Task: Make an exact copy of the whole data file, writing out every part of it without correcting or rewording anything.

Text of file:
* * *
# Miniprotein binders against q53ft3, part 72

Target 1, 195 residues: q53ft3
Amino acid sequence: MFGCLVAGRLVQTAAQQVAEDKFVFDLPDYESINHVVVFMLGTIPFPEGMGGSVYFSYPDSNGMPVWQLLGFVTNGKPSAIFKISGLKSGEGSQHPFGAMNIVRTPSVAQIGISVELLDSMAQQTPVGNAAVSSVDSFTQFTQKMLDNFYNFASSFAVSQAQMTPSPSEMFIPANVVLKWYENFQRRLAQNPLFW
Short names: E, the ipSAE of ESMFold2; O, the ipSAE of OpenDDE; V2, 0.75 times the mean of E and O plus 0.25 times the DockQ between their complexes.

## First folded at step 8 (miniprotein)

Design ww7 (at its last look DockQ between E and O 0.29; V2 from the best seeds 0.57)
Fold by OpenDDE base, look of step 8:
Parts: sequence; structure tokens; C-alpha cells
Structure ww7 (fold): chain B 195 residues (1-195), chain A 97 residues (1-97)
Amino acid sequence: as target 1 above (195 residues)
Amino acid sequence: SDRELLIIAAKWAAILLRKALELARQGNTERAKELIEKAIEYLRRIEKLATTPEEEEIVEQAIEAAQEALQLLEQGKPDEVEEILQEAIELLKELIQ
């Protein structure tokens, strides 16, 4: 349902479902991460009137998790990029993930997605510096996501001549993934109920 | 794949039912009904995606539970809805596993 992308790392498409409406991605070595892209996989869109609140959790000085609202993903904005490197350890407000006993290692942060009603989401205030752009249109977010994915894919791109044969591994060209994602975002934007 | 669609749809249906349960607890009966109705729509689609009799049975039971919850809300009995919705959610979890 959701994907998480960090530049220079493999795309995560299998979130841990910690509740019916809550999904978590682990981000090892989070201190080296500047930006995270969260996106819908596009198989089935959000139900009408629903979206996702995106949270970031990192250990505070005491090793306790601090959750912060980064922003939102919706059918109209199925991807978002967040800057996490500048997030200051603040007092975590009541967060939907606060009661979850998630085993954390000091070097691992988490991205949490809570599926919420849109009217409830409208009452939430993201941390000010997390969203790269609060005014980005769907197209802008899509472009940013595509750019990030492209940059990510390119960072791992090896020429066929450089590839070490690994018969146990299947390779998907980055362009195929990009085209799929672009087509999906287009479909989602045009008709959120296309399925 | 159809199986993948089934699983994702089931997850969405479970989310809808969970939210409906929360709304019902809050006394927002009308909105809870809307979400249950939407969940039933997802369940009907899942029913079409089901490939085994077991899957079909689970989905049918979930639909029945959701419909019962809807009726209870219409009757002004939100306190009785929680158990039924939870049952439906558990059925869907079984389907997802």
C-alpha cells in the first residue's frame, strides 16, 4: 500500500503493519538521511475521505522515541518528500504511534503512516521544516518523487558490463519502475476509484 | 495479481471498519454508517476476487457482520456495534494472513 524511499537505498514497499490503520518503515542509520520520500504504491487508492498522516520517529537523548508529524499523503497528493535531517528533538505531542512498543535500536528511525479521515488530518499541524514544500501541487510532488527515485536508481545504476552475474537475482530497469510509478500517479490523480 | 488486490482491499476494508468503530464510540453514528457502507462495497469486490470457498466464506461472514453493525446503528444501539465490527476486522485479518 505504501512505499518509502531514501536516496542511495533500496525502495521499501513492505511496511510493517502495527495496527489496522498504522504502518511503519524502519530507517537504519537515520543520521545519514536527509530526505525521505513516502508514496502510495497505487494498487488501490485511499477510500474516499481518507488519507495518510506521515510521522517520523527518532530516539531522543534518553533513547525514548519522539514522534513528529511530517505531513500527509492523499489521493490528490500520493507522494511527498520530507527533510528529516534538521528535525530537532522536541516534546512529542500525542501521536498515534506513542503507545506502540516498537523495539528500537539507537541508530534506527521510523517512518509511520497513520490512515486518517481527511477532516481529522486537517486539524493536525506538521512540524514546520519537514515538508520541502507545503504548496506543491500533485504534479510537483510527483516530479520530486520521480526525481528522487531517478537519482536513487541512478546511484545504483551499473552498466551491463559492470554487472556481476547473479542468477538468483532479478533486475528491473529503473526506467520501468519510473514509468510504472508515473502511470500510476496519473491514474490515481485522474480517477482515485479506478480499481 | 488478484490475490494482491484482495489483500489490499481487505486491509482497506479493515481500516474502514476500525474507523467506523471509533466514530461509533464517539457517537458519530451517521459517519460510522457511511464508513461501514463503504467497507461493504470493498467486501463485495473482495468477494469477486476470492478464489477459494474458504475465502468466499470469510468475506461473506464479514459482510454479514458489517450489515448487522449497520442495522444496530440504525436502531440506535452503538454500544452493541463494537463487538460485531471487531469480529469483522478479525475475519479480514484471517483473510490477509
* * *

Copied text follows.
# Miniprotein binders against q53ft3, part 72

Target 1, 195 residues: q53ft3
Amino acid sequence: MFGCLVAGRLVQTAAQQVAEDKFVFDLPDYESINHVVVFMLGTIPFPEGMGGSVYFSYPDSNGMPVWQLLGFVTNGKPSAIFKISGLKSGEGSQHPFGAMNIVRTPSVAQIGISVELLDSMAQQTPVGNAAVSSVDSFTQFTQKMLDNFYNFASSFAVSQAQMTPSPSEMFIPANVVLKWYENFQRRLAQNPLFW
Short names: E, the ipSAE of ESMFold2; O, the ipSAE of OpenDDE; V2, 0.75 times the mean of E and O plus 0.25 times the DockQ between their complexes.

## First folded at step 8 (miniprotein)

Design ww7 (at its last look DockQ between E and O 0.29; V2 from the best seeds 0.57)
Fold by OpenDDE base, look of step 8:
Parts: sequence; structure tokens; C-alpha cells
Structure ww7 (fold): chain B 195 residues (1-195), chain A 97 residues (1-97)
Amino acid sequence: as target 1 above (195 residues)
Amino acid sequence: SDRELLIIAAKWAAILLRKALELARQGNTERAKELIEKAIEYLRRIEKLATTPEEEEIVEQAIEAAQEALQLLEQGKPDEVEEILQEAIELLKELIQ
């Protein structure tokens, strides 16, 4: 349902479902991460009137998790990029993930997605510096996501001549993934109920 | 794949039912009904995606539970809805596993 992308790392498409409406991605070595892209996989869109609140959790000085609202993903904005490197350890407000006993290692942060009603989401205030752009249109977010994915894919791109044969591994060209994602975002934007 | 669609749809249906349960607890009966109705729509689609009799049975039971919850809300009995919705959610979890 959701994907998480960090530049220079493999795309995560299998979130841990910690509740019916809550999904978590682990981000090892989070201190080296500047930006995270969260996106819908596009198989089935959000139900009408629903979206996702995106949270970031990192250990505070005491090793306790601090959750912060980064922003939102919706059918109209199925991807978002967040800057996490500048997030200051603040007092975590009541967060939907606060009661979850998630085993954390000091070097691992988490991205949490809570599926919420849109009217409830409208009452939430993201941390000010997390969203790269609060005014980005769907197209802008899509472009940013595509750019990030492209940059990510390119960072791992090896020429066929450089590839070490690994018969146990299947390779998907980055362009195929990009085209799929672009087509999906287009479909989602045009008709959120296309399925 | 159809199986993948089934699983994702089931997850969405479970989310809808969970939210409906929360709304019902809050006394927002009308909105809870809307979400249950939407969940039933997802369940009907899942029913079409089901490939085994077991899957079909689970989905049918979930639909029945959701419909019962809807009726209870219409009757002004939100306190009785929680158990039924939870049952439906558990059925869907079984389907997802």
C-alpha cells in the first residue's frame, strides 16, 4: 500500500503493519538521511475521505522515541518528500504511534503512516521544516518523487558490463519502475476509484 | 495479481471498519454508517476476487457482520456495534494472513 524511499537505498514497499490503520518503515542509520520520500504504491487508492498522516520517529537523548508529524499523503497528493535531517528533538505531542512498543535500536528511525479521515488530518499541524514544500501541487510532488527515485536508481545504476552475474537475482530497469510509478500517479490523480 | 488486490482491499476494508468503530464510540453514528457502507462495497469486490470457498466464506461472514453493525446503528444501539465490527476486522485479518 505504501512505499518509502531514501536516496542511495533500496525502495521499501513492505511496511510493517502495527495496527489496522498504522504502518511503519524502519530507517537504519537515520543520521545519514536527509530526505525521505513516502508514496502510495497505487494498487488501490485511499477510500474516499481518507488519507495518510506521515510521522517520523527518532530516539531522543534518553533513547525514548519522539514522534513528529511530517505531513500527509492523499489521493490528490500520493507522494511527498520530507527533510528529516534538521528535525530537532522536541516534546512529542500525542501521536498515534506513542503507545506502540516498537523495539528500537539507537541508530534506527521510523517512518509511520497513520490512515486518517481527511477532516481529522486537517486539524493536525506538521512540524514546520519537514515538508520541502507545503504548496506543491500533485504534479510537483510527483516530479520530486520521480526525481528522487531517478537519482536513487541512478546511484545504483551499473552498466551491463559492470554487472556481476547473479542468477538468483532479478533486475528491473529503473526506467520501468519510473514509468510504472508515473502511470500510476496519473491514474490515481485522474480517477482515485479506478480499481 | 488478484490475490494482491484482495489483500489490499481487505486491509482497506479493515481500516474502514476500525474507523467506523471509533466514530461509533464517539457517537458519530451517521459517519460510522457511511464508513461501514463503504467497507461493504470493498467486501463485495473482495468477494469477486476470492478464489477459494474458504475465502468466499470469510468475506461473506464479514459482510454479514458489517450489515448487522449497520442495522444496530440504525436502531440506535452503538454500544452493541463494537463487538460485531471487531469480529469483522478479525475475519479480514484471517483473510490477509